This item inspired this blog as we went to D&B’s to celebrate Pat’s birthday recently. I happened to have a ton of tickets saved on my Power Card and we bought a few random odds and ends, but the helicopter was the big-ticket item. I didn’t have much faith that it’d be fun, but after throwing 6 AA batteries in the remote control and then using those batteries to charge the smaller battery in the helicopter it actually was pretty fun to fly. We started talking about ranking all the things we’d bought at D&B’s and that’s how this blog article was conceived. Earing the helicopter an automatic admission to this top three list.
2. Sony Playstation 2
At the time, we had a functioning Playstation 2 that up and died on us. We were pretty feverishly playing both Gran Turismo 3 and The Simpsons: Road Rage in our idle time. Then one traumatic day our PS2 died. Naturally, we had more idle time and needed to get our video gaming fix somehow, so we started going to D&B’s more often. We didn’t set out to replace the broken PS2 with one that we scored at D&B’s but that’s the path we wound up going down. One day Pat suggested buying a new PS2 and then we discussed the very remote possibility that we could earn enough tickets to just buy a PS2 by earning tickets at D&B’s. This is when we got most focused on our return-on-investment and nearly burnt us out on Dave and Busters entirely. The sheer number of tickets needed seemed incomprehensible, but when we crunched numbers (very roughly) the dollars almost seemed to add up. The cheapest route was definitely to pay for the PS2 ourselves, but dollar-for-dollar our D&B PS2 wasn’t all that far behind.
Animal wins in a landslide. Within the three purchases, I believe he landed somewhere in the middle chronologically. We were pretty spent accumulating the tickets in the most frugal of fashion for the Playstation 2. There most certainly was quite a bit of fatigue associated with that purchase. After finally “winning” the PS2, we went to Dave and Buster’s less frequently and just accumulated tickets. On a lark one day, we went in and I saw this 4 foot tall stuffed animal of Animal from the Muppets.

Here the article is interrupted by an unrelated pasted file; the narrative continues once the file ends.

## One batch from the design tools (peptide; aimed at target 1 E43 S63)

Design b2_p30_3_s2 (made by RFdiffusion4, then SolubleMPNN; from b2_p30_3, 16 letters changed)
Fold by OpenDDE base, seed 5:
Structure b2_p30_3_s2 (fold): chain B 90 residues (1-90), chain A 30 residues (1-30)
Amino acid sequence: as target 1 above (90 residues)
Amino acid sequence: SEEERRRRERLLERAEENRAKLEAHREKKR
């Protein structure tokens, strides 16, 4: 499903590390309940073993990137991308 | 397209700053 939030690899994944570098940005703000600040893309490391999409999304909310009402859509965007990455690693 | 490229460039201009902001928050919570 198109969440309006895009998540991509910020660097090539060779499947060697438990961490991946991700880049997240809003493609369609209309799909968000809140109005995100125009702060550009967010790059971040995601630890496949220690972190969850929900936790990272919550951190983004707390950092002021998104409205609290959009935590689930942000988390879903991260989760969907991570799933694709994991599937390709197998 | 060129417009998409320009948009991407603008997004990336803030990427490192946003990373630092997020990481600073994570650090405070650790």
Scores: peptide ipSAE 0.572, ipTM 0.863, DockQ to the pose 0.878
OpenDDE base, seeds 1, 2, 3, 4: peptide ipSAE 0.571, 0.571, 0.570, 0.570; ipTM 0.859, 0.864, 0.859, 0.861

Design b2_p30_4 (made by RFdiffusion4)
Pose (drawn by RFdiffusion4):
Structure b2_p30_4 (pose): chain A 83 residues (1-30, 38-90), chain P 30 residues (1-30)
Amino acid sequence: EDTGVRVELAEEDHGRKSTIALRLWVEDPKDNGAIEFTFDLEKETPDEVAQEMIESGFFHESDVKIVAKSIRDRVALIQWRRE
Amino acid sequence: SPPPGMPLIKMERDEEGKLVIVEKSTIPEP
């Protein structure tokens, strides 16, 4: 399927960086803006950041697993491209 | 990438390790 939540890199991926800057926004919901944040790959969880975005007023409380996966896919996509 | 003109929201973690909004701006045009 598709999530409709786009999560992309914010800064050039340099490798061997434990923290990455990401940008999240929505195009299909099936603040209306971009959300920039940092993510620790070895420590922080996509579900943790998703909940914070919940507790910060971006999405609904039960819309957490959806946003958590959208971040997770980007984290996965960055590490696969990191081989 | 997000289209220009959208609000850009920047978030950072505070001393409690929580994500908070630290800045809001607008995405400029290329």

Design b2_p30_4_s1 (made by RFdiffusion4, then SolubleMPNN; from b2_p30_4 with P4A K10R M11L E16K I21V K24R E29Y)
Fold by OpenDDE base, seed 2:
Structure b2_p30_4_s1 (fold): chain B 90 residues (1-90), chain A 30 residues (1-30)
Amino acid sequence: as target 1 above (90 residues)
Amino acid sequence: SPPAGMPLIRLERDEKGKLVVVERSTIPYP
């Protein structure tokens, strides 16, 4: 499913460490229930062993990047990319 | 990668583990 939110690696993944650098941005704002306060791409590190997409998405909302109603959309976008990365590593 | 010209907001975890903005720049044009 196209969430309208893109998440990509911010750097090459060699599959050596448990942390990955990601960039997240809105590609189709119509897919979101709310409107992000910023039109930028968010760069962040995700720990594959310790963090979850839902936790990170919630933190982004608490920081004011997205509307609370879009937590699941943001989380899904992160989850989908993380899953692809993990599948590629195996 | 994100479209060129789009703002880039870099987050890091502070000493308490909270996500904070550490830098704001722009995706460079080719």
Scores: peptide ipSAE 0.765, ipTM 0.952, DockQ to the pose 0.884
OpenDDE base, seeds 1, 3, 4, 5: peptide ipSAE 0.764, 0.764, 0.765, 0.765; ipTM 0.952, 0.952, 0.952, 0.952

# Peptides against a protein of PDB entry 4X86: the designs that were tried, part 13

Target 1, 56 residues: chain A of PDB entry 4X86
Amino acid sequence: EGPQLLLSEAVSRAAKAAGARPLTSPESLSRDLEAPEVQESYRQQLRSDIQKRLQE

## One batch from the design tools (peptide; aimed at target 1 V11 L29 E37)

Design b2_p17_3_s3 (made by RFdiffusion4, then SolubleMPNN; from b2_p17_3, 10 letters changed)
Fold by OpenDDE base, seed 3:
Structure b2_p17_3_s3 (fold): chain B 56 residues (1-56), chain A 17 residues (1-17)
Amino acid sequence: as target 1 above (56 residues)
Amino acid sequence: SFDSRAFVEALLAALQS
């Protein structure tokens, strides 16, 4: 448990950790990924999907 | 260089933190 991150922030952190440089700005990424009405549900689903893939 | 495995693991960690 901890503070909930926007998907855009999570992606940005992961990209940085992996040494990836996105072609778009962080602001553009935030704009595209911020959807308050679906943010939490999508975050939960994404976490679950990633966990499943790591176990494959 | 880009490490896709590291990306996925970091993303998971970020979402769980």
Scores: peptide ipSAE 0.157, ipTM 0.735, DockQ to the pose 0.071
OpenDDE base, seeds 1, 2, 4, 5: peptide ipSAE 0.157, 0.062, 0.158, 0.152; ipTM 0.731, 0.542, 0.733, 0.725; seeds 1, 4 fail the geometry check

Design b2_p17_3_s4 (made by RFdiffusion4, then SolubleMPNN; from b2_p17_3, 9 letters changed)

Those of you who know me well have probably heard me tell the story about how if it hadn’t been for The Muppet Show my parents probably would have had to resort to sedatives to get me to actually bathe on any kind of regular schedule. We all loved the Muppets and I still do to this day.
At any rate, it struck both Pat and I as hysterical to this monstrous stuffed animal. We both had sports cars at the time and we thought it’d be comical to leave him in one of the car’s passenger seat. For a very long time, Animal was in the backseat of my ‘92 Mitsubishi Eclipse GSX staring out the back window looking at whomever was right behind me. During one traffic stop an amused state patrolman asked me if I ever put him up in the front seat in order to get in the HOV lane, naturally I told the officer no and that would be against the law! Within the car club we frequently hung out with, I was known as that-guy-who-has-Animal-in-his-car.
Shortly after winning/buying Animal, we took him all around our apartment and did a silly pictorial and this is how Animal ultimately wound up in the the back of my car. It was a fun couple of hours we took a gazillion pictures and narrowed it down to these best few: